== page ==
User experience (or UX) has turned into a rather ubiquitous term in the realm of software design and engineering. However, the importance of this same concept in product design and engineering is often unfairly undermined. So what is UX in the context of product development?
We think in many ways this particular form of UX relates to the very definition of “product design”:
[Product] design includes actively imagining and anticipating the future. It can start with identifying customer needs or a market opportunity or it can start from new scientific or technological knowledge and an analysis of the opportunities such knowledge might be capable of creating. It involves a complex system of decisions often made by different individuals with different mind-sets depending on their specialist knowledge and skills and within which function they sit in the company. The process is neither smooth nor linear. It is dealing with the new in a dynamic market and technological environment. It continually has to adapt and accommodate new information along its way.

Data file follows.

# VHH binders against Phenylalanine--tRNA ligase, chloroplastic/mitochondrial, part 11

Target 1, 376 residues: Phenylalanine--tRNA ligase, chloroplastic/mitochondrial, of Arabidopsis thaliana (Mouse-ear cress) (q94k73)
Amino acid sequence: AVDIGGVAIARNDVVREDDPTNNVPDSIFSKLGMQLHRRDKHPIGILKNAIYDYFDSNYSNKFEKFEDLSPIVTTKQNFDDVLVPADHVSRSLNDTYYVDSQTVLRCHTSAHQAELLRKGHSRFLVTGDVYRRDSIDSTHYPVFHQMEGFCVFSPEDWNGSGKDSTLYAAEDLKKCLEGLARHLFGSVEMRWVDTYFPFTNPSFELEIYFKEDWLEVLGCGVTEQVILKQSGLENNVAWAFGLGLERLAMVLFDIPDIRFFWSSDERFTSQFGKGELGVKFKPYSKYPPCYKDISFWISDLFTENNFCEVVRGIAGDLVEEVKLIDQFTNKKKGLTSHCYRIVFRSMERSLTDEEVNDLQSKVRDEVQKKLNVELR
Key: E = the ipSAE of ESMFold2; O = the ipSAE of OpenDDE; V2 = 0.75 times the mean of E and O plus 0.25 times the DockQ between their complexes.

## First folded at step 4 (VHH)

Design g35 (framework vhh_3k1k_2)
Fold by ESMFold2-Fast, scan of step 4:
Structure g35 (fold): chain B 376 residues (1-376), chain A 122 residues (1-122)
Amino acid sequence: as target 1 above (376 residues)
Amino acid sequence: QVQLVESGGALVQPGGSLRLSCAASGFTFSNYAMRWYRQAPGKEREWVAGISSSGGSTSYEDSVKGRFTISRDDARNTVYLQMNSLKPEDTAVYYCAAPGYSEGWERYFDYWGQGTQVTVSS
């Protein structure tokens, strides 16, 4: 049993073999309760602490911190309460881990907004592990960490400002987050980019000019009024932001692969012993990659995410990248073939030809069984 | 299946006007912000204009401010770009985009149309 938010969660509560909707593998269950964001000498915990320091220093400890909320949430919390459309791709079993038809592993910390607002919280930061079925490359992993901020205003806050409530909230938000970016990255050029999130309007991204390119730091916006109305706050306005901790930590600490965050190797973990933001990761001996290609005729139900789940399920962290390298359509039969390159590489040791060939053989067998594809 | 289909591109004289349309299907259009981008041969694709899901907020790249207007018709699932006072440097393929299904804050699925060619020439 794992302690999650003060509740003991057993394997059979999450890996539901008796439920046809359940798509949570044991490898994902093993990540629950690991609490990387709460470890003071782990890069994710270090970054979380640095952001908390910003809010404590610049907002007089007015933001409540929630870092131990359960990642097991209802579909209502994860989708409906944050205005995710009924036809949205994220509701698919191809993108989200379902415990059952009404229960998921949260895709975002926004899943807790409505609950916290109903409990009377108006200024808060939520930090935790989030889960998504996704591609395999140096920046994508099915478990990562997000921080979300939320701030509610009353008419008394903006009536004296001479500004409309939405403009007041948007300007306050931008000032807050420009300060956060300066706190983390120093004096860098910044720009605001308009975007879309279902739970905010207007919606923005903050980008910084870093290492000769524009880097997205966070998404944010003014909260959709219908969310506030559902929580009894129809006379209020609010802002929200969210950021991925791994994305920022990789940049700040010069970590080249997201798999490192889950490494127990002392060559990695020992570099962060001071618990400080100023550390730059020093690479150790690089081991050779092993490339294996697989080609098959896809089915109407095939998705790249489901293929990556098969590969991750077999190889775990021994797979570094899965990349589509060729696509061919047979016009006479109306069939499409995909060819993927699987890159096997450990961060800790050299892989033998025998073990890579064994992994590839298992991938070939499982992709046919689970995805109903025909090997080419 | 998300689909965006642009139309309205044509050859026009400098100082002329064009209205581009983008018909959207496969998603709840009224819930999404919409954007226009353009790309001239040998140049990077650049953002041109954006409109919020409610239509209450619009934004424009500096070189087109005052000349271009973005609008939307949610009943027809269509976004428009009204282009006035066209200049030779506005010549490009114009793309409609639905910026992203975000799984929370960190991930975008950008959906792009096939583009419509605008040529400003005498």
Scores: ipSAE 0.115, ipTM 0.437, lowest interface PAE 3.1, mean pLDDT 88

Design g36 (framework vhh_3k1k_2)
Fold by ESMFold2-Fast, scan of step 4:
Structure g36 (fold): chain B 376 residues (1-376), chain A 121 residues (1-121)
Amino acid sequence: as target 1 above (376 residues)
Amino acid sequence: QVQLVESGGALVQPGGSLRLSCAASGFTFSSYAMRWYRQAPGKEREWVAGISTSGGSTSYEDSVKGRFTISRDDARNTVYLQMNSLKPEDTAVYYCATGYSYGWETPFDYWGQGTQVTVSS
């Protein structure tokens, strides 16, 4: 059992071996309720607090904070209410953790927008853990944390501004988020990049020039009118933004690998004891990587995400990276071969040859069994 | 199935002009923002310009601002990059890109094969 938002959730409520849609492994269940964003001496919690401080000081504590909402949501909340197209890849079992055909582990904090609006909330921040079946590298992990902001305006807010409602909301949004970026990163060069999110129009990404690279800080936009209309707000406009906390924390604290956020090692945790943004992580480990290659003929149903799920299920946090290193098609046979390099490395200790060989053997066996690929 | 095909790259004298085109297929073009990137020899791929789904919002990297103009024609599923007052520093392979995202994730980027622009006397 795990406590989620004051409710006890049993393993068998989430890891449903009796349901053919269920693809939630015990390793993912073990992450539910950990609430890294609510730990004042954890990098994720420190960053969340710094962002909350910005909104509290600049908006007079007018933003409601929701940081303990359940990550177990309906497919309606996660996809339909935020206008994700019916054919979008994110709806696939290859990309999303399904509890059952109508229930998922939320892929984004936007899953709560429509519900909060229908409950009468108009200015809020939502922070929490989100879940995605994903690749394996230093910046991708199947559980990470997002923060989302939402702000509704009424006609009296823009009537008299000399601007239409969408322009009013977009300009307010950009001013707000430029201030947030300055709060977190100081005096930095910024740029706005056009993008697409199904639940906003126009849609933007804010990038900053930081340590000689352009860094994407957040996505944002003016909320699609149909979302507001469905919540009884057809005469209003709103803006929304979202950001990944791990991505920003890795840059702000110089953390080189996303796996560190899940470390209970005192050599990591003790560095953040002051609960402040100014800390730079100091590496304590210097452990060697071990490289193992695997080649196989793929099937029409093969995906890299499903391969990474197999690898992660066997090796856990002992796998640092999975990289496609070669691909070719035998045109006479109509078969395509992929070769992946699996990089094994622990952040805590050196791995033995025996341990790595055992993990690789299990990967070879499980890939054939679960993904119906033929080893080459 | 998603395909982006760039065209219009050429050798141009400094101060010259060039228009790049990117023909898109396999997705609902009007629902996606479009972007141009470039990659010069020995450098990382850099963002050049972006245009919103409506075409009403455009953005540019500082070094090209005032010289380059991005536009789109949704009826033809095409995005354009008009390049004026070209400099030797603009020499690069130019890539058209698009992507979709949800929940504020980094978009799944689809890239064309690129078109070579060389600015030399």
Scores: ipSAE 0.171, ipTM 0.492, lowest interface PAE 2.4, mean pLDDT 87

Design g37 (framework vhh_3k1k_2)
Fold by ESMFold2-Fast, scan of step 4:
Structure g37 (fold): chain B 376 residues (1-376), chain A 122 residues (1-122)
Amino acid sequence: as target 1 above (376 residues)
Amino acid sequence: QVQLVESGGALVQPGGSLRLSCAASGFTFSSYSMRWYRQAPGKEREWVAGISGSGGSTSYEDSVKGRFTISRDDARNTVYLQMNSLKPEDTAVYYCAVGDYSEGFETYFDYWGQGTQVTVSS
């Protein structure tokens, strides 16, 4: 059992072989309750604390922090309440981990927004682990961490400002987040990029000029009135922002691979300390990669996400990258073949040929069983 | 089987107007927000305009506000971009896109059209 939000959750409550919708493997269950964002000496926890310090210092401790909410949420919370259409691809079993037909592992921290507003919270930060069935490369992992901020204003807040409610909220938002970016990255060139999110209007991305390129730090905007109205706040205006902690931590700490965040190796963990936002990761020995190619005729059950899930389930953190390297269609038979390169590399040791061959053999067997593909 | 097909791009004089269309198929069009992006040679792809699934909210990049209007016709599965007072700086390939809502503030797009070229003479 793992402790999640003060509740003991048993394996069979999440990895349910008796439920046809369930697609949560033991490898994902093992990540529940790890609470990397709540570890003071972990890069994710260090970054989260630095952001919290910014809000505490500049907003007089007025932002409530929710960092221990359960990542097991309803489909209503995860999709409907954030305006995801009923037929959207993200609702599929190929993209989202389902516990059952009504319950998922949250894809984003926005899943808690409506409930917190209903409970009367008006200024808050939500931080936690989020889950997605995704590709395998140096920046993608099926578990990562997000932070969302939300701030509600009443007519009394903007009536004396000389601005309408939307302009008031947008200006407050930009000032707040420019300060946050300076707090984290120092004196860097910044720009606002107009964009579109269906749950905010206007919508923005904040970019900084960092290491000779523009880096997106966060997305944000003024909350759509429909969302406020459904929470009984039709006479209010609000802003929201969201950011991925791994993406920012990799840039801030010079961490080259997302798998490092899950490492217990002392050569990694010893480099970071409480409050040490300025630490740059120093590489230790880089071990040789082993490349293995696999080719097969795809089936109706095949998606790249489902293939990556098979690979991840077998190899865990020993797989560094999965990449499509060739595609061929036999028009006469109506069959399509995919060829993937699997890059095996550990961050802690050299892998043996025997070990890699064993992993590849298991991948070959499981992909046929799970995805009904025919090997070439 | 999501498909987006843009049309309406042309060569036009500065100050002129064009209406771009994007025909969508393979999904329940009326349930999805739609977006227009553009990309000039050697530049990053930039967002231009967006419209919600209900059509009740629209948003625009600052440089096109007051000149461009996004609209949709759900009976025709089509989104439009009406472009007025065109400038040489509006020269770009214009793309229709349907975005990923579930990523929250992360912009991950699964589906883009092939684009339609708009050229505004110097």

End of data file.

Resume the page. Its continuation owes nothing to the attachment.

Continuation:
Another way to explain the workings of UX in product design and engineering is to look at its “hierarchy” which was aptly formulated by Stephen Anderson of BloomBoard:
Meaning (personal significance) *subjective
Pleasure (desire and delight) *subjective
Convenience (intuitive use) *subjective
Use (ergonomics) *objective
Reliability (availability and safety) *objective
Function (function and fit) *objective
Hence briefly, a UX designer applies the art and science of UX to a given product idea – by researching industry standards and studying users – and as a result experiments and continually optimises the product.
The typical steps followed by the UX designer are founded in "product thinking":
1. Problem (what)
2. Target audience (who)
3. Vision (why)
4. Strategy (how)
5. Goals (output)
6. Features (output)
And few parting thoughts to leave you with:
Being a UX professional has always been about designing ecosystems. Now with the emergency of new connected devices, ecosystems are becoming arbitrarily complex, so assuming a linear process dooms one to failure. You must design for complexity and potential errors to meet all user and technical needs. And since there are few truly full-stack ecosystem developers, you need to plan the entire experience before prototyping or development can occur on one or more platforms.